Monday, November 30, 2015


UTSA community members talk about what they like to do July 4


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(July 3, 2014) -- What special things do you do with family and friends during the July 4 holiday?

Here's what several members of the UTSA community said:

Ruth Coates, administrative services officer in the Office of the Associate Dean of Students, said that she and her family aren't that into fireworks.

"Our family, including my children and grandchildren, usually goes to the beach at Padre Island or Mustang Island. If we happen to see some fireworks, that's great, but we don't hunt for them," she said. "We did that more when my children were small."

"But, as we drive down to the beach, I like to take photos of the American flag. We see a lot of them on the way, and I have a collection of flag photos. I enjoy looking at them, and it makes me think about our freedoms. My son-in-law teaches history at a high school, and we talk a lot about the history of the country and Texas history. It makes me think about how lucky we are and how many sacrifices were made for the sake of our country."

Student Jerry Martinez, a multidisciplinary studies major, says he and his family gather in his hometown Carrizo Springs, which is close to Laredo. Because they live outside of town, they can do fireworks safely.

"We always cook out with family and friends," he said. "It's not a bunch of people, but we always enjoy the fireworks. For us, it's not a really loud event, but it's a great time to be together and to relax out in the country."

George Norton, UTSA associate vice president for admissions, says he and his family stay in San Antonio over the July 4 holiday, but the goal is to find a different place each year to view fireworks.

"We've gone to a couple of air bases and other places around town," he said. "I've discovered a great vantage point to observe the Fiesta Texas fireworks this year, but I'm not going to divulge the location because then everyone else will go there."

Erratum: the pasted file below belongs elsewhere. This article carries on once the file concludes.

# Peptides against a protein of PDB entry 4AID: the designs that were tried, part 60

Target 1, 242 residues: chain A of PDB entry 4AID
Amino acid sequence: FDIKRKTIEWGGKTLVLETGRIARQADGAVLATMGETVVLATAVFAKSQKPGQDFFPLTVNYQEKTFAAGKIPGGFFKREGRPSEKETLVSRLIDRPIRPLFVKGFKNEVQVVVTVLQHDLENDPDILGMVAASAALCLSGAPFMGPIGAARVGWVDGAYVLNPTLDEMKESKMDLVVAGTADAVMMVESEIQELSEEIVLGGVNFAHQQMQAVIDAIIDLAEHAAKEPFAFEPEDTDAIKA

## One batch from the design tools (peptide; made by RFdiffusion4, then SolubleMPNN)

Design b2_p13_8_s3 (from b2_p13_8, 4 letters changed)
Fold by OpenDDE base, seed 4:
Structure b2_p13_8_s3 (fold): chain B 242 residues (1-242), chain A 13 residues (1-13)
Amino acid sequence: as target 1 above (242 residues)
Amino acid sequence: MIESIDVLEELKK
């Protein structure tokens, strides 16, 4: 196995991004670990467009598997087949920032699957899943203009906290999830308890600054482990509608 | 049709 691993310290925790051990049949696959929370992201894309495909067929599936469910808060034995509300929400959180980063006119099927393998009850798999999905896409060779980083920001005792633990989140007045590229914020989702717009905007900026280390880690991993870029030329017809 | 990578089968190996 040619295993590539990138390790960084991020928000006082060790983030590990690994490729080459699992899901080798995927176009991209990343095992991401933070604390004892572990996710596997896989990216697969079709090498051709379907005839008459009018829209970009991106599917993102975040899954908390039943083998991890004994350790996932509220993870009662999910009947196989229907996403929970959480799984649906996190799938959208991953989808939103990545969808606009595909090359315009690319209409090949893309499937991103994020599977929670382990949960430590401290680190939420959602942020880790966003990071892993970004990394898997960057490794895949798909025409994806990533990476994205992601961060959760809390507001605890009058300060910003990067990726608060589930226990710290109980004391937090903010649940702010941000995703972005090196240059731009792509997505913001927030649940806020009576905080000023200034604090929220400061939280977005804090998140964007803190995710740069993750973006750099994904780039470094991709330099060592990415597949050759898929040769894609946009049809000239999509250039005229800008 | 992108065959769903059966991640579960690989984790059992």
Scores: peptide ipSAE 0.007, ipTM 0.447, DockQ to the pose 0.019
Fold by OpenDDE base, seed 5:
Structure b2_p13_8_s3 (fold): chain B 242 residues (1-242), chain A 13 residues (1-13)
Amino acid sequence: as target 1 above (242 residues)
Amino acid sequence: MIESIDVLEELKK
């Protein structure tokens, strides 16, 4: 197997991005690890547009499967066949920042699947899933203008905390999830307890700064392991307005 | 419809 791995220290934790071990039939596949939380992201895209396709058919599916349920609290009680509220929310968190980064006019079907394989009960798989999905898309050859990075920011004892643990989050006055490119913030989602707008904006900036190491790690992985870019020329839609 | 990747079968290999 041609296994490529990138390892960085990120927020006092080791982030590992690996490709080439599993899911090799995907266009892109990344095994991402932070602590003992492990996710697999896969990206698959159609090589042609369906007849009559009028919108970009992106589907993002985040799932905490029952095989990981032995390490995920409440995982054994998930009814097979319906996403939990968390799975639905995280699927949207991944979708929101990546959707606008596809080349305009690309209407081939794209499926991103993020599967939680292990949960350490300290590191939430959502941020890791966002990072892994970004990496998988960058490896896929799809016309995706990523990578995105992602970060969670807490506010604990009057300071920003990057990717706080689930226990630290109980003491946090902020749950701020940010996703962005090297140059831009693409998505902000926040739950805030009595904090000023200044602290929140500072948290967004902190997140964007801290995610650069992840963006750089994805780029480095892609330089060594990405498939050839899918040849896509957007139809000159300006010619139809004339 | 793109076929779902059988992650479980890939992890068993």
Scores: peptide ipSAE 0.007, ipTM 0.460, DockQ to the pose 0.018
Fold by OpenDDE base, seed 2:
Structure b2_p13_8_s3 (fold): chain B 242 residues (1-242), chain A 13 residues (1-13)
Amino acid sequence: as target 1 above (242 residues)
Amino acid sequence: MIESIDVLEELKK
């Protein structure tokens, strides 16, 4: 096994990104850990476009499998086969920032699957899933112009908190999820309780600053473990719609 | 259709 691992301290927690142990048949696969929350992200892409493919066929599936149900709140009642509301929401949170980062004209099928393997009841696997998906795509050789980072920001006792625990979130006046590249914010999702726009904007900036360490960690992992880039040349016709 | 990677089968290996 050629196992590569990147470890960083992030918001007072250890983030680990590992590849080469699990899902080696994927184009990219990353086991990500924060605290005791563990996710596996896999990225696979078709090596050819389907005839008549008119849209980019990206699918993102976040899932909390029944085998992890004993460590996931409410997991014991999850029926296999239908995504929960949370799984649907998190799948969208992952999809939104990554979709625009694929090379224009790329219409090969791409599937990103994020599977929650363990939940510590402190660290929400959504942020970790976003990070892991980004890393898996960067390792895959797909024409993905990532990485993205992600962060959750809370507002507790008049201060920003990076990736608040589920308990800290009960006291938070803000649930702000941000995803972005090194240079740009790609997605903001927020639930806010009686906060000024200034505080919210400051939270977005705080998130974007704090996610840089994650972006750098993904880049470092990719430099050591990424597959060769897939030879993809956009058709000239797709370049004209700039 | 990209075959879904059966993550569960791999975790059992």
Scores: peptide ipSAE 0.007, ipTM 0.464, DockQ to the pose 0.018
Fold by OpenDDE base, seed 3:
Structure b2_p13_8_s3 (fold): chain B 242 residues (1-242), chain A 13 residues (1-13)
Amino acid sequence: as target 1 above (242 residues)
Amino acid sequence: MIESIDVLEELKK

He and his family always cook out, and then they go in search of a new event.

Senasha Chatmon, a senior studying information systems, is from Houston, but over July 4, her parents and brother come to visit her here in San Antonio. They have a barbeque, and she invites her friends to join the party. Later, they all go Six Flags.

"I always look forward to it. I guess we don't really talk about the significance of July 4, but it's a special time to be with my family and friends," Chatmon said.


Tell us what you're doing on the Fourth of July. Connect online with UTSA on Twitter, Facebook, YouTube and Instagram.



Dec. 1, 9 a.m.

CITE Venture Competition & Exposition

The annual Center for Innovation, Technology and Entrepreneurship (CITE) 100K Venture Competition and Exposition will be held on the Main Campus on Dec. 1. Twenty-eight teams from across the university will exhibit their project; six teams will compete for a prize pool of more than $100,000 in funding to launch their new venture / company. More than 650 students have participated in launching new technology ventures.
Biotechnology, Sciences and Engineering (BSE 2.102), Main Campus

Dec. 3, 5:30 p.m.

UTSA Downtown String Project Winter Concert

This concert features 50 community children performing music in the UTSA Downtown String Project Winter Concert. The children, led by UTSA music students studying to be music teachers, will join together in playing the Theme from Batman at their concert. The Batman of San Antonio, a local celebrity figure, will make an appearance at the concert. This event is free.
Buena Vista Theatre, Downtown Campus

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Did You Know?

UTSA writes the book on all-digital libraries

As touch screens and e-books demand more and more attention from both casual readers and scholars, many people say the handwriting is on the wall for the printed page.

At UTSA, the handwriting is on the wall for a library that doesn't have any printed books.

Since March 2010, the bookless library in the Applied Engineering and Technology Building has given UTSA students an innovative way to read, research and work with each other to solve problems.

With ultra-modern furniture and a décor featuring desktop computers, scanners and LCD screens, the AET Library is designed to engage students in an online format. But it also offers group study niches and study rooms with whiteboards and glass walls on which students can write. The space encourages teamwork, communications and problem solving for the next generation of scientists and professional engineers.

Did you know? The UTSA AET Library is the nation's first completely bookless library on a college or university campus. It served as a model for Bexar County's first-in-the-nation public bookless library system and one of its branches, the Dr. Ricardo Romo BiblioTech.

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